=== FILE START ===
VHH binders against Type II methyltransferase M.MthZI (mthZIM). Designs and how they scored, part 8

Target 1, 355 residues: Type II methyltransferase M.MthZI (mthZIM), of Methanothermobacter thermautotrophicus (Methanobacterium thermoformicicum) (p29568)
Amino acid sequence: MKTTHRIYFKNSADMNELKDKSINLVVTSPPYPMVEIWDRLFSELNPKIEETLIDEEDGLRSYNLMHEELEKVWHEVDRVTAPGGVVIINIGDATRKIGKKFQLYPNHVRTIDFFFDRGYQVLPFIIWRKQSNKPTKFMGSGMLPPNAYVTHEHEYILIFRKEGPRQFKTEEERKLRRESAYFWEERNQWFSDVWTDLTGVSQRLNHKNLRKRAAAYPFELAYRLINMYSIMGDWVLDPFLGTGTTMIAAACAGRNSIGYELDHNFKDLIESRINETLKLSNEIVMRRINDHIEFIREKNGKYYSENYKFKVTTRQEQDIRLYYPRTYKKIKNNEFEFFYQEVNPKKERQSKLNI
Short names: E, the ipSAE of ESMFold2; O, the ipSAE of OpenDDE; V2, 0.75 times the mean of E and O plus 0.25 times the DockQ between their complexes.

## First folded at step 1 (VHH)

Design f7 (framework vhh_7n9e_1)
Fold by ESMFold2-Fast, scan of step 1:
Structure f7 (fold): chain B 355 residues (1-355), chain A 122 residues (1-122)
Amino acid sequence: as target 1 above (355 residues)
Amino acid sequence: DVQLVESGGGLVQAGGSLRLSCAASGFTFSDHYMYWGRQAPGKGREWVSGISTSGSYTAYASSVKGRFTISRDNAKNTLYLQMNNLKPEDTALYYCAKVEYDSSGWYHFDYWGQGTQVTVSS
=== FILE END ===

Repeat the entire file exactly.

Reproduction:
VHH binders against Type II methyltransferase M.MthZI (mthZIM). Designs and how they scored, part 8

Target 1, 355 residues: Type II methyltransferase M.MthZI (mthZIM), of Methanothermobacter thermautotrophicus (Methanobacterium thermoformicicum) (p29568)
Amino acid sequence: MKTTHRIYFKNSADMNELKDKSINLVVTSPPYPMVEIWDRLFSELNPKIEETLIDEEDGLRSYNLMHEELEKVWHEVDRVTAPGGVVIINIGDATRKIGKKFQLYPNHVRTIDFFFDRGYQVLPFIIWRKQSNKPTKFMGSGMLPPNAYVTHEHEYILIFRKEGPRQFKTEEERKLRRESAYFWEERNQWFSDVWTDLTGVSQRLNHKNLRKRAAAYPFELAYRLINMYSIMGDWVLDPFLGTGTTMIAAACAGRNSIGYELDHNFKDLIESRINETLKLSNEIVMRRINDHIEFIREKNGKYYSENYKFKVTTRQEQDIRLYYPRTYKKIKNNEFEFFYQEVNPKKERQSKLNI
Short names: E, the ipSAE of ESMFold2; O, the ipSAE of OpenDDE; V2, 0.75 times the mean of E and O plus 0.25 times the DockQ between their complexes.

## First folded at step 1 (VHH)

Design f7 (framework vhh_7n9e_1)
Fold by ESMFold2-Fast, scan of step 1:
Structure f7 (fold): chain B 355 residues (1-355), chain A 122 residues (1-122)
Amino acid sequence: as target 1 above (355 residues)
Amino acid sequence: DVQLVESGGGLVQAGGSLRLSCAASGFTFSDHYMYWGRQAPGKGREWVSGISTSGSYTAYASSVKGRFTISRDNAKNTLYLQMNNLKPEDTALYYCAKVEYDSSGWYHFDYWGQGTQVTVSS